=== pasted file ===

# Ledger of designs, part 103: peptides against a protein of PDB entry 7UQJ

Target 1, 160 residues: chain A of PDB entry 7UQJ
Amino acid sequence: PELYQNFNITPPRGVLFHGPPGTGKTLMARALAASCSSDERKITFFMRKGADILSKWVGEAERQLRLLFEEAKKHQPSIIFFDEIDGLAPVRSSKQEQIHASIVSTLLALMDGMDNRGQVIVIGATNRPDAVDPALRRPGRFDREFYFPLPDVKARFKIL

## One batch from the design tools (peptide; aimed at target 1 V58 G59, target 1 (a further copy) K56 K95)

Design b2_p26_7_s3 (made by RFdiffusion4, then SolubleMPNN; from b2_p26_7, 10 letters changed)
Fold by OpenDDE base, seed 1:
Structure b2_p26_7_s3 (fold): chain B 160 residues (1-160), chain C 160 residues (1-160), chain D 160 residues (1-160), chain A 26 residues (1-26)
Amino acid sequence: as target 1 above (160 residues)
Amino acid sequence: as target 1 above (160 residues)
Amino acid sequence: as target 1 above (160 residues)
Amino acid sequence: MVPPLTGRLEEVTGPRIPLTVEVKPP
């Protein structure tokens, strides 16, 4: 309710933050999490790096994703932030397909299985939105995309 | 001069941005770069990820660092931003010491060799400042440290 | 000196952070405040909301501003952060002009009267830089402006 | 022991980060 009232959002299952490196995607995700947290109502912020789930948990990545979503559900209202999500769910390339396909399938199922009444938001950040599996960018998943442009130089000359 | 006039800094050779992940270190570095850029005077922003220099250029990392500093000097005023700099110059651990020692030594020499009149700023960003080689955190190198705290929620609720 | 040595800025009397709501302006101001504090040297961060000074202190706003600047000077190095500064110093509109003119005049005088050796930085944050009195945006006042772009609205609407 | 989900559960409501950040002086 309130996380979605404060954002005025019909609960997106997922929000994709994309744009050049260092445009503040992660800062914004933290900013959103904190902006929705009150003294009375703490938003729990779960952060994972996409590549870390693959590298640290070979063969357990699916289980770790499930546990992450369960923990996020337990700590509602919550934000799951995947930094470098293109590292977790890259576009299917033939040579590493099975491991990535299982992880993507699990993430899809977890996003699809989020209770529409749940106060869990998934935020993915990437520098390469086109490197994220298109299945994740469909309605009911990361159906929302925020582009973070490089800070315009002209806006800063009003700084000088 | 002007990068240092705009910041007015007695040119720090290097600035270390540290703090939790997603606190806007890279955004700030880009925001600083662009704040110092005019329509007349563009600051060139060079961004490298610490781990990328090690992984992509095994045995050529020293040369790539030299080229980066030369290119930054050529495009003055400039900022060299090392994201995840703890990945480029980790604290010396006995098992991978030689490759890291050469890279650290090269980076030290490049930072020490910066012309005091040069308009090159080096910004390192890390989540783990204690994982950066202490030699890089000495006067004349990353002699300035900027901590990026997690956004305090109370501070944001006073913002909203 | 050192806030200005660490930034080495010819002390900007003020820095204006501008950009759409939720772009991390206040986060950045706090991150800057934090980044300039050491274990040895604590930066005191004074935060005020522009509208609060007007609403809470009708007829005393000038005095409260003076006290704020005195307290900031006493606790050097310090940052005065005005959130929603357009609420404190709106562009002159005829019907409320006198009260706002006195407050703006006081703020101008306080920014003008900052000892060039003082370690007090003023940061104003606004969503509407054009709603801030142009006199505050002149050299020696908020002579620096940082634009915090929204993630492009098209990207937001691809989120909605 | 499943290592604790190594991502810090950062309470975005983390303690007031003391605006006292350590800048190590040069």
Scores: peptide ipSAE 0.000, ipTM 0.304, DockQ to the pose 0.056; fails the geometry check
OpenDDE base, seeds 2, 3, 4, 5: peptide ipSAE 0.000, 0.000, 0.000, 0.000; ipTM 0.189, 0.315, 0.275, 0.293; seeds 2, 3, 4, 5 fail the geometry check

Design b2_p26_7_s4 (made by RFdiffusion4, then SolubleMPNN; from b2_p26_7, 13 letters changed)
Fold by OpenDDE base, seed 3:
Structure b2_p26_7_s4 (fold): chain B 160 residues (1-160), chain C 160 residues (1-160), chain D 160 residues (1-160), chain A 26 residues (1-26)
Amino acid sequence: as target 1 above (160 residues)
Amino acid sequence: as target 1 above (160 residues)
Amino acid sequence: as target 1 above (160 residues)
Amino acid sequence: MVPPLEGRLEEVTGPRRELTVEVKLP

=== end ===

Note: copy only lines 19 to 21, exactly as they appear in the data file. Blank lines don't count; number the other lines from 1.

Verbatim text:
Amino acid sequence: as target 1 above (160 residues)
Amino acid sequence: as target 1 above (160 residues)
Amino acid sequence: MVPPLEGRLEEVTGPRRELTVEVKLP